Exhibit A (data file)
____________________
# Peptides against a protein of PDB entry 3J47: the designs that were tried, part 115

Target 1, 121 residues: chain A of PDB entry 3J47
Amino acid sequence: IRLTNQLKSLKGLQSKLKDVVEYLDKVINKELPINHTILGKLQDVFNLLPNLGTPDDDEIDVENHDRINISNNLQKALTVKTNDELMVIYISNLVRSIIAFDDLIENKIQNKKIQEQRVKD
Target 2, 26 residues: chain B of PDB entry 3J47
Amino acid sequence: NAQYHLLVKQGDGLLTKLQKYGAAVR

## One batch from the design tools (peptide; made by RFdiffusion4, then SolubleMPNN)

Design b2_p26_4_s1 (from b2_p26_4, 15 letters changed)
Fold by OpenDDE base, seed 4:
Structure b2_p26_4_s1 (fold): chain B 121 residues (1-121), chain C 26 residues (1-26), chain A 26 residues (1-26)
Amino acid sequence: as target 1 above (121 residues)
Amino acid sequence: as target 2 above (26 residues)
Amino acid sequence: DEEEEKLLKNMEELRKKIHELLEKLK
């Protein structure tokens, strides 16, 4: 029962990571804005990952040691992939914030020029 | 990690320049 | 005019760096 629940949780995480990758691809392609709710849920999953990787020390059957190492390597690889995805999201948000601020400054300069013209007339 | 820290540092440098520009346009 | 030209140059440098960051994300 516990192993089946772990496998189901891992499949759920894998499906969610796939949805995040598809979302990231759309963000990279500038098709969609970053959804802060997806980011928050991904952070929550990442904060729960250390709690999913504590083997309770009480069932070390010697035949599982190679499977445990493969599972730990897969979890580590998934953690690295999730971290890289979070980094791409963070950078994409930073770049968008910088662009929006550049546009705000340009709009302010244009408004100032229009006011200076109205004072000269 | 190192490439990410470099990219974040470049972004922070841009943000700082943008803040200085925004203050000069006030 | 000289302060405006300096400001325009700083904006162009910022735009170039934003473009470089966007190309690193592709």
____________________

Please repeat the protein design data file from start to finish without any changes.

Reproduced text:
# Peptides against a protein of PDB entry 3J47: the designs that were tried, part 115

Target 1, 121 residues: chain A of PDB entry 3J47
Amino acid sequence: IRLTNQLKSLKGLQSKLKDVVEYLDKVINKELPINHTILGKLQDVFNLLPNLGTPDDDEIDVENHDRINISNNLQKALTVKTNDELMVIYISNLVRSIIAFDDLIENKIQNKKIQEQRVKD
Target 2, 26 residues: chain B of PDB entry 3J47
Amino acid sequence: NAQYHLLVKQGDGLLTKLQKYGAAVR

## One batch from the design tools (peptide; made by RFdiffusion4, then SolubleMPNN)

Design b2_p26_4_s1 (from b2_p26_4, 15 letters changed)
Fold by OpenDDE base, seed 4:
Structure b2_p26_4_s1 (fold): chain B 121 residues (1-121), chain C 26 residues (1-26), chain A 26 residues (1-26)
Amino acid sequence: as target 1 above (121 residues)
Amino acid sequence: as target 2 above (26 residues)
Amino acid sequence: DEEEEKLLKNMEELRKKIHELLEKLK
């Protein structure tokens, strides 16, 4: 029962990571804005990952040691992939914030020029 | 990690320049 | 005019760096 629940949780995480990758691809392609709710849920999953990787020390059957190492390597690889995805999201948000601020400054300069013209007339 | 820290540092440098520009346009 | 030209140059440098960051994300 516990192993089946772990496998189901891992499949759920894998499906969610796939949805995040598809979302990231759309963000990279500038098709969609970053959804802060997806980011928050991904952070929550990442904060729960250390709690999913504590083997309770009480069932070390010697035949599982190679499977445990493969599972730990897969979890580590998934953690690295999730971290890289979070980094791409963070950078994409930073770049968008910088662009929006550049546009705000340009709009302010244009408004100032229009006011200076109205004072000269 | 190192490439990410470099990219974040470049972004922070841009943000700082943008803040200085925004203050000069006030 | 000289302060405006300096400001325009700083904006162009910022735009170039934003473009470089966007190309690193592709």